How do we encourage and enable students to feel safe and comfortable in places rather to feel like a stranger with little or no attachment to places? How, in Relph’s (1976) terminology do we assist them to be an empathetic insider rather than an outsider, who is adrift and ‘placeless’?
The desired outcome is to “support research which will lead to significant improvement in outcomes for learners” The TLRI aims to: Build a cumulative body of knowledge linking teaching and learning Enhance the links between educational research and teaching practices (& researchers & teachers) Grow research capability and capacity in the areas of teaching and learning Projects will have: Strategic, research and practice value
Understand how teachers conceptualise teaching and learning in outdoor education. Explore the possibilities made available by linking outdoor education with sites of local significance and meaning for participants. Investigate & disseminate how both teachers and students respond to a place-based approach. Two schools, four teachers. Jan 2010- Dec 2011
What do students have to say about their experiences of a place-based approach? Does a place-based approach to outdoor education offer a viable and practical alternative to a more traditional ‘decontextualized activity’ approach?
Low socio-economic Roll of 290 74% indentify as Māori; 80% Tainui The journey; 3 day/2 night. 90km
Semi-structured interviews. A conversation over morning tea. Conducted in pairs Transcribed verbatim Analysed for recurrent themes
A physical challenge: Scope for self regulation Tramp was a highlight. [No] “little games and team building stuff – this was like straight in there, hard work and stuff” Being self-propelled: A sense of achievement Three days of activity (90km). No option to opt out A journey home Only one way to get home To a known place (home) Mix of rural and urban was not viewed negatively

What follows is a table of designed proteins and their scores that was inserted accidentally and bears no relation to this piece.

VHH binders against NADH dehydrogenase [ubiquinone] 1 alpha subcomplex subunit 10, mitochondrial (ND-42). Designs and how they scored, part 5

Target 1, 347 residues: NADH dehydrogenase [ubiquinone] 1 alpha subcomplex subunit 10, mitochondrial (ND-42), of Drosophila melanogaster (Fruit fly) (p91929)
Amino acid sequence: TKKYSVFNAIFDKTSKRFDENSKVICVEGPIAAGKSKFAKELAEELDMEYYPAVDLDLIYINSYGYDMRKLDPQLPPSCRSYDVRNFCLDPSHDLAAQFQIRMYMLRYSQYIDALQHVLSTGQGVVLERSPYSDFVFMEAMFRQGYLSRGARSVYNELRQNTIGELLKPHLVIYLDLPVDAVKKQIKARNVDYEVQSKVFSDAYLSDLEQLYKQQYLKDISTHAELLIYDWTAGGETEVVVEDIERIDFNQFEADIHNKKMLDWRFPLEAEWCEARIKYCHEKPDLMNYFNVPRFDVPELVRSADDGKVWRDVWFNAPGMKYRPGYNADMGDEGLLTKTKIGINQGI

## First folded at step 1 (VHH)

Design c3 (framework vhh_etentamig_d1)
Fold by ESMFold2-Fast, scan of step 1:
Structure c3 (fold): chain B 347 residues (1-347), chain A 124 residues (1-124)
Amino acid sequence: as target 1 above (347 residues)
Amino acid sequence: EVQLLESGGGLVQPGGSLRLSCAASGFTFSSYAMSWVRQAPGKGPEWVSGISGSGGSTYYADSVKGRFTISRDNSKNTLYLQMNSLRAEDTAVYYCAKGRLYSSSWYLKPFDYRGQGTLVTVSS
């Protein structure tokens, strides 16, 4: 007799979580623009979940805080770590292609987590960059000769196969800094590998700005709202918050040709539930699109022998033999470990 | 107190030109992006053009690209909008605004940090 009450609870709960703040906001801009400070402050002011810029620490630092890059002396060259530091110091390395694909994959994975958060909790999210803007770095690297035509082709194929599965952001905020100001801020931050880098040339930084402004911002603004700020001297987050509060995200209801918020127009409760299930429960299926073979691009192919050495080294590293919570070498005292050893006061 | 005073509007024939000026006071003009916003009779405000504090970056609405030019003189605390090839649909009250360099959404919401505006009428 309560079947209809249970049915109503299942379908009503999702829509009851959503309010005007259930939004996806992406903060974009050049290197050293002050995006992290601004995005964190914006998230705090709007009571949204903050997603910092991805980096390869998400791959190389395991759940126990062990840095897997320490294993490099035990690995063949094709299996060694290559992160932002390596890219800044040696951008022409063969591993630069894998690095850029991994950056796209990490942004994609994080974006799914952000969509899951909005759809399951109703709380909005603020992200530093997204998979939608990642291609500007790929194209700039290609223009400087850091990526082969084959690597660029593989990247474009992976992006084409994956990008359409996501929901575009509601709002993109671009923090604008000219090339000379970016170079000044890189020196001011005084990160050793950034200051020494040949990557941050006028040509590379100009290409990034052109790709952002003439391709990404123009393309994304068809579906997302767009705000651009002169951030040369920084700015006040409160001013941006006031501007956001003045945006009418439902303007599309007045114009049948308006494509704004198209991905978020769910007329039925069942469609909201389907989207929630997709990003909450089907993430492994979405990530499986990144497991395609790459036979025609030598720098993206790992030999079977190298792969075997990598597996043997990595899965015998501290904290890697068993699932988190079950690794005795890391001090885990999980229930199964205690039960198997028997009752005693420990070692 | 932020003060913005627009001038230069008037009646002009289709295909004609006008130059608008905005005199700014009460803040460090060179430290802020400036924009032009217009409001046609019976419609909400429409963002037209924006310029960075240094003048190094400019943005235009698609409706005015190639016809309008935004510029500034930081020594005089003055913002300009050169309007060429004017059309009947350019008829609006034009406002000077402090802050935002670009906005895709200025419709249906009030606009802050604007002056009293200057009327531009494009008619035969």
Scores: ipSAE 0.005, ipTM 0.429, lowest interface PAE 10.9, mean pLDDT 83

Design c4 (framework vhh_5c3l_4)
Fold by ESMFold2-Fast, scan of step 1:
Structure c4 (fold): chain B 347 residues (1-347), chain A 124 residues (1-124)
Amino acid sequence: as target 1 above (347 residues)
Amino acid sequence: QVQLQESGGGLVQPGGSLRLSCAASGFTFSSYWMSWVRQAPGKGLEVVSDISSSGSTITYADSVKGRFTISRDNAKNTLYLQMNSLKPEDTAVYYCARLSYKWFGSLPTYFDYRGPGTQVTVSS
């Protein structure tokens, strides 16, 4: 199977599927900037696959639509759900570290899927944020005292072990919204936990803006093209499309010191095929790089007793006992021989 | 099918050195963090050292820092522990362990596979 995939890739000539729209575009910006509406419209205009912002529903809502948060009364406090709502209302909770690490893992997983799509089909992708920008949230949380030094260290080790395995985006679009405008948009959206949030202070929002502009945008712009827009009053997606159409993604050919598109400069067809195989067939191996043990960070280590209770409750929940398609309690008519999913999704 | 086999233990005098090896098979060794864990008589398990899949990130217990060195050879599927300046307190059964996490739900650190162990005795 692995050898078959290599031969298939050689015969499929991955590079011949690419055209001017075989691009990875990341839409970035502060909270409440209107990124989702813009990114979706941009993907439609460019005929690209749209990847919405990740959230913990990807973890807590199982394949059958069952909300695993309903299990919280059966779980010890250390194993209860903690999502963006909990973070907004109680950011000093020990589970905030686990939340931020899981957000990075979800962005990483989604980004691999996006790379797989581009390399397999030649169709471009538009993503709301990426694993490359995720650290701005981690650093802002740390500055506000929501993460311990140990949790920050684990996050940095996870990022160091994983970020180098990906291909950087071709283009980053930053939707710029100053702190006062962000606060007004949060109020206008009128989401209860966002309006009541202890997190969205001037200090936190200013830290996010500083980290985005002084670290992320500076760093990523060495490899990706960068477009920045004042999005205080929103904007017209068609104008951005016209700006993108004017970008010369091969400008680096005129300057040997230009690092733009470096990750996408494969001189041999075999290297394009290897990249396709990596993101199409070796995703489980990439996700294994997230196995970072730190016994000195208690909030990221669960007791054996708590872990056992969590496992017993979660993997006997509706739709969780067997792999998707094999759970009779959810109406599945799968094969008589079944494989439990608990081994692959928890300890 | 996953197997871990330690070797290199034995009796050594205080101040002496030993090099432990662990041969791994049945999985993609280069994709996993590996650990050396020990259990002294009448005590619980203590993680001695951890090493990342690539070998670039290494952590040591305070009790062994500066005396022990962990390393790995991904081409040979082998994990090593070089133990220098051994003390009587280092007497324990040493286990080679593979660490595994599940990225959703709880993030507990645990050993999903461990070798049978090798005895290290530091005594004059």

Planning: The opportunity to make decisions & contribute Clearly saw through contrived nature of camps that focused on confidence building and cooperation. “it was not a set up programme” “you teach yourself almost” “we took control… we are going to be adults soon, we need to organise stuff ourselves & just take responsibility” “we needed to step up” – emerging leadership than imposed leadership.
Cultural connections Drew on stories told by family Marae stay drew on students ‘outside school knowledge’ Waka was seen as ‘traditional’ transport.
Students valued this style of programme Drew on school staff – no need for external experts Students were often the experts; marae and waka Relationship between staff and students was ‘unmediated’ cf. a specialist centre. ‘Outcomes’ of increased communication, cooperation, displays of empathy were evident in the mundane rather than the dramatic. Students appeared engaged
From the students’ perspective it appears so. It didn’t “suck” (high praise) Positives; less expensive, environmentally no less destructive, it allowed a significant level of student decision making, it drew on ‘out of school knowledge’, was located in places of significance to these students. Need to facilitate for transfer is largely negated; the ‘gap’ between experiences is less dramatic.
Move from cognitive processing within the individual to situated perspectives which take into account people, place, task Greater cultural awareness. Discourse changes. From ‘instructor centered’ to more ‘learner centered’. Need to vigorously facilitate for transfer is ‘sidelined’. Teacher’s role as educator is ‘valued’. Removes “big bang” & dramatic approach Modest claims – more empathetic approach
Is an appealing term Potentially diminishes authentic decision making and taking of responsibility for one’s actions Introduces a high level of technical competence and potentially disrupts the teacher/student relationship Expensive & potentially exclusive A ‘narrow’ (popular) reading of adventure may be more limiting than liberating.